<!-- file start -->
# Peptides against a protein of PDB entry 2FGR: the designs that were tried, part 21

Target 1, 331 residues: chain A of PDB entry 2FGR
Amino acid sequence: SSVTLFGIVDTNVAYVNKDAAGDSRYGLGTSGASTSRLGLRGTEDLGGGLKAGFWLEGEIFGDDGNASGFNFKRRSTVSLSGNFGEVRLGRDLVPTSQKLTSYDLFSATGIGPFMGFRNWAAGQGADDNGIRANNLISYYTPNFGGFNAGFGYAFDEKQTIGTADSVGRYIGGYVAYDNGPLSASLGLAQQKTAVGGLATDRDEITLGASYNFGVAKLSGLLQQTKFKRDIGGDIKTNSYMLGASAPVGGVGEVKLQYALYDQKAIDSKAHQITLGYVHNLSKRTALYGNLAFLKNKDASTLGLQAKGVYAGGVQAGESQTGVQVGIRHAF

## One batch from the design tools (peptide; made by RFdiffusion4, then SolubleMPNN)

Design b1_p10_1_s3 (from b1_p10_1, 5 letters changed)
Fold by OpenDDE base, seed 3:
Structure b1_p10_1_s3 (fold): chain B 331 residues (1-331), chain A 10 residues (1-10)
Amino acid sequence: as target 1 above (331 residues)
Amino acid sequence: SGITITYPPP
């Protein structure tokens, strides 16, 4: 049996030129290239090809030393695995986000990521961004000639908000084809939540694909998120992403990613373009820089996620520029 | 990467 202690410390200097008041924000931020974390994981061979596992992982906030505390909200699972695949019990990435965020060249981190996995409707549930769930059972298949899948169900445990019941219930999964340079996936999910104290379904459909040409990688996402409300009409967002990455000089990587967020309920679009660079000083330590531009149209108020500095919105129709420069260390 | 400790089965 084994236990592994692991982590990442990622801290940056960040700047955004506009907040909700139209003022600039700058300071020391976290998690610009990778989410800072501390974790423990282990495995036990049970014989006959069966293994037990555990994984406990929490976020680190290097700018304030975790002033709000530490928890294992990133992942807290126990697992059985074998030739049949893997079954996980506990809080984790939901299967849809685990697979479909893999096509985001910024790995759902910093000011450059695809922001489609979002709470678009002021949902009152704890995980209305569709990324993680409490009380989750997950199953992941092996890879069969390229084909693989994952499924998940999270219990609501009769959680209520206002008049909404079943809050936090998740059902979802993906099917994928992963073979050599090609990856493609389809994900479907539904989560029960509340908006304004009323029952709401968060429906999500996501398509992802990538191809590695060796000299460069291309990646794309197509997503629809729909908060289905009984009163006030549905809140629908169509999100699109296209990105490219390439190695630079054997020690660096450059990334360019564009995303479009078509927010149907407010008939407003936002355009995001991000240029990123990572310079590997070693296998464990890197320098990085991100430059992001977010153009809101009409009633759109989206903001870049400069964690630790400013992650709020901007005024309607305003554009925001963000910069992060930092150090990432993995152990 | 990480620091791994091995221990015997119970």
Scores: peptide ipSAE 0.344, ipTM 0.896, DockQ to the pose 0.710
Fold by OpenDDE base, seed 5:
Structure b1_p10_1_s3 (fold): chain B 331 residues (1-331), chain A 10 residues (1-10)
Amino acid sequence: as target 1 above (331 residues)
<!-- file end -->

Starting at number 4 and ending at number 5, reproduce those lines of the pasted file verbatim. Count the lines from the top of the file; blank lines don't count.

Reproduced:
## One batch from the design tools (peptide; made by RFdiffusion4, then SolubleMPNN)

Design b1_p10_1_s3 (from b1_p10_1, 5 letters changed)